Democratic presidential candidate Joe Biden released a healthcare proposal Monday that cast the “Medicare for all” approach of others running for the nomination as “starting from scratch” and an attack on the signature achievement of his former boss.
The former vice president, who told President Barack Obama when he signed the healthcare law that it was a “big f—ing deal,” unveiled a plan to expand Obamacare and keep private health insurers in the game, while aiming to make coverage less costly to patients.
“I believe we have to protect and build on Obamacare,” Biden said in a video alongside the plan.
Biden’s plan stands in contrast to that of some of the other presidential candidates who prefer to undo the private health insurance system in favor of a single, government-run plan. That proposal, detailed in the Medicare for All Act introduced by Bernie Sanders, also has the support of Democratic presidential hopefuls Kamala Harris, Cory Booker, Elizabeth Warren, and Kirsten Gillibrand.
“Folks supporting [Medicare for all] should be clear that it means getting rid of Obamacare, and I’m not for that,” Biden said in his video, adding later: “I’m surprised so many Democrats are running on getting rid of it.”
By taking such a stance, Biden is mirroring comments made by President Trump. Though the president has worked to undo Obamacare through rulemaking, efforts in Congress, and through the courts, he has cast the “Medicare for all” support as a tacit acknowledgment by Democrats that Obamacare should be repealed and replaced.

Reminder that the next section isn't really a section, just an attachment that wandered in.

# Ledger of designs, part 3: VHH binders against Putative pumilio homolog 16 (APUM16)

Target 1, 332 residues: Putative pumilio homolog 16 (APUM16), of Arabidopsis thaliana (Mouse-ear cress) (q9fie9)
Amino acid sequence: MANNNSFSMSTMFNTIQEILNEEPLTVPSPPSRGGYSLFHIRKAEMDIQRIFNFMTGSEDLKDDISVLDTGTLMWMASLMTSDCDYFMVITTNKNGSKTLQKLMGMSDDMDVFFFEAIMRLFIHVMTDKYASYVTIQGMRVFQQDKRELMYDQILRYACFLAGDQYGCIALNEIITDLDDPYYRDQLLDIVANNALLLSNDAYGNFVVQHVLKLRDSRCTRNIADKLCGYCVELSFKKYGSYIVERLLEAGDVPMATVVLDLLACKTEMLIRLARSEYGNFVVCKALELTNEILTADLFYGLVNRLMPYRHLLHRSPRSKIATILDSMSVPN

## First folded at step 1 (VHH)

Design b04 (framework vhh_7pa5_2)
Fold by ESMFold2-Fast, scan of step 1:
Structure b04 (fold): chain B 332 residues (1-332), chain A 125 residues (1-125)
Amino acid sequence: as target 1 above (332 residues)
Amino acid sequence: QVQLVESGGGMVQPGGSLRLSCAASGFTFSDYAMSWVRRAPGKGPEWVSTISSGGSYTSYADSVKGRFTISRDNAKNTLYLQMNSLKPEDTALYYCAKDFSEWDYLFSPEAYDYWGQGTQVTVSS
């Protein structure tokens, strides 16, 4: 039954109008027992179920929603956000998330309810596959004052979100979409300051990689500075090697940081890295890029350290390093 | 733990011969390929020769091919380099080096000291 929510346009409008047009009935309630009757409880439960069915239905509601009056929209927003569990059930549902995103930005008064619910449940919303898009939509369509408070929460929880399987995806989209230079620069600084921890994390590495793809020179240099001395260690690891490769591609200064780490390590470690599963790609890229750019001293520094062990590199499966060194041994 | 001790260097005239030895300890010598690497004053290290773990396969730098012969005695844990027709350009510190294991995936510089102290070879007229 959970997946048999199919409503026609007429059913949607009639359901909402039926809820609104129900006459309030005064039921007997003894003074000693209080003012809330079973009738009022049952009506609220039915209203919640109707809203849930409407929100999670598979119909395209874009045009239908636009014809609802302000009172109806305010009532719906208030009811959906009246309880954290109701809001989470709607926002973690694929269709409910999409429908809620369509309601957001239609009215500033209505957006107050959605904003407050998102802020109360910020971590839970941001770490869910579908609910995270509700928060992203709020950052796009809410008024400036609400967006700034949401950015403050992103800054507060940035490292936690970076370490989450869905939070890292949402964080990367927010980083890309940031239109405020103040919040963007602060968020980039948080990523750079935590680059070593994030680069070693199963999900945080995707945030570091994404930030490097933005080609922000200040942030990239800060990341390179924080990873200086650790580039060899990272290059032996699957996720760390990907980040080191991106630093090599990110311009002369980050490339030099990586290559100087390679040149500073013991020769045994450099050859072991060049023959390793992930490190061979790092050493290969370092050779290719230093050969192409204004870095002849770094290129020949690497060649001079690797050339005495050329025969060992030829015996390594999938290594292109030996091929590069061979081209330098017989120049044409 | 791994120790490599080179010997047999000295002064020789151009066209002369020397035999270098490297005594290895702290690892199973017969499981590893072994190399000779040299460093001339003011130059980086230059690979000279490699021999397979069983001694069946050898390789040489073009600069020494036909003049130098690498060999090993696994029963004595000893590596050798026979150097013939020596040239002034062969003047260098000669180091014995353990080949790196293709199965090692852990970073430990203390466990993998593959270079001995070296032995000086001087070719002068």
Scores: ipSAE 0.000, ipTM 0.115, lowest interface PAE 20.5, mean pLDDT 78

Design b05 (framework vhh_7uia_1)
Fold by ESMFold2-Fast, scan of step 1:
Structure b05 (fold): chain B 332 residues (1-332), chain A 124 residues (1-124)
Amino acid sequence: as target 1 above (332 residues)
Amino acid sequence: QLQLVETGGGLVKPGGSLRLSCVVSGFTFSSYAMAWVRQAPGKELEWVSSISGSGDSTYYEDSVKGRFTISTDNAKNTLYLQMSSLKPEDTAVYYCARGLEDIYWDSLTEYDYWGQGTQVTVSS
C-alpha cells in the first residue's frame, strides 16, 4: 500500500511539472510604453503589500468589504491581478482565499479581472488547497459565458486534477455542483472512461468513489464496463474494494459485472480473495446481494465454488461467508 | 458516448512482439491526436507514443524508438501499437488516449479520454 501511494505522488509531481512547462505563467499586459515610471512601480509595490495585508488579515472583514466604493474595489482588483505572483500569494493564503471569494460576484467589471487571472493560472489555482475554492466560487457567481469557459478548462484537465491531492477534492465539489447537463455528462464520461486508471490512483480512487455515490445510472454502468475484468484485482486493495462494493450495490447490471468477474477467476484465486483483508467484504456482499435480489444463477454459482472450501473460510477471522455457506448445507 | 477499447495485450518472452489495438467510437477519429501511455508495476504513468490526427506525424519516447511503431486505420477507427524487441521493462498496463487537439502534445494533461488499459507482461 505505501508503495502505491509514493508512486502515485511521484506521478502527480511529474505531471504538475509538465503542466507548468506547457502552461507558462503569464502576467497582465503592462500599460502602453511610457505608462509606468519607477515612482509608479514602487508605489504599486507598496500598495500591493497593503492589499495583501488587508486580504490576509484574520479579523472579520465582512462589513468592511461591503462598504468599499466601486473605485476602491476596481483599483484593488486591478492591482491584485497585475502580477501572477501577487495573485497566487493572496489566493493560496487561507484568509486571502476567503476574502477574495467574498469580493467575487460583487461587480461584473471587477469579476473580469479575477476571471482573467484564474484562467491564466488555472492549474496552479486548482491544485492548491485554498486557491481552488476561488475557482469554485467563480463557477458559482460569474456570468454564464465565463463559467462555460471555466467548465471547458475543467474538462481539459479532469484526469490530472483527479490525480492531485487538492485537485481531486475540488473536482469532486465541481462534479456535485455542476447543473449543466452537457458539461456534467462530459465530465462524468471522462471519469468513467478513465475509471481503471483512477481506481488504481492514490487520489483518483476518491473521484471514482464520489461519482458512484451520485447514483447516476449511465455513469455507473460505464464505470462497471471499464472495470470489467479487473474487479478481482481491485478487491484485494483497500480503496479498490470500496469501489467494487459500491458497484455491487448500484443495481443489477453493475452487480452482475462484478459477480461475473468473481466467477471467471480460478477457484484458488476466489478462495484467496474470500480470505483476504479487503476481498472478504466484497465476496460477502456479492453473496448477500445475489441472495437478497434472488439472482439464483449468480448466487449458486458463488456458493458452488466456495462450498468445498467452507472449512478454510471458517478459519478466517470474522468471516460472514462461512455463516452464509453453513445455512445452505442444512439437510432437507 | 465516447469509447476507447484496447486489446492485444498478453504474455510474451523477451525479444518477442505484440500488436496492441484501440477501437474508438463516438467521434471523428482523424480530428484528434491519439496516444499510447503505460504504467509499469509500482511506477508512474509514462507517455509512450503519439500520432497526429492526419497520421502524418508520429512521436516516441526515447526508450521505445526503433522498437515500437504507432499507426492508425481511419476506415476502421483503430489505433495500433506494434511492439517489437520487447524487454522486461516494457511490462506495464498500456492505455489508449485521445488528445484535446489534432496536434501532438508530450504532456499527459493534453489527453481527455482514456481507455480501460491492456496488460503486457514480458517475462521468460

If elected president, Biden would sign a bill into law that would allow people the option to forgo private health insurance in favor of a government plan similar to Medicare. The option would be available to people who buy their own coverage, who are uninsured, or who are on employer plans. People who are living in states that haven’t expanded Medicaid under Obamacare could get the government plan without paying premiums.
The House version of Obamacare originally had a public option but it was thrown out in Senate committee.
Biden’s plan also would give more people federal tax credits that would lower what they personally pay in premiums. The tax credits under current law don’t extend to roughly 6 million people who have an Obamacare plan. Biden’s idea would cap what people pay in premiums to 8.5% of their income, with the government picking up the rest of the tab.
This portion of Biden’s plan, which injects more federal dollars into private health insurance, is likely to have broad support from medical industry groups. But introducing a government plan, known as a “public option,” is widely rejected by the industry, who does not want to see people currently receiving private coverage moved onto lower, government rates that would result in them getting lower reimbursement.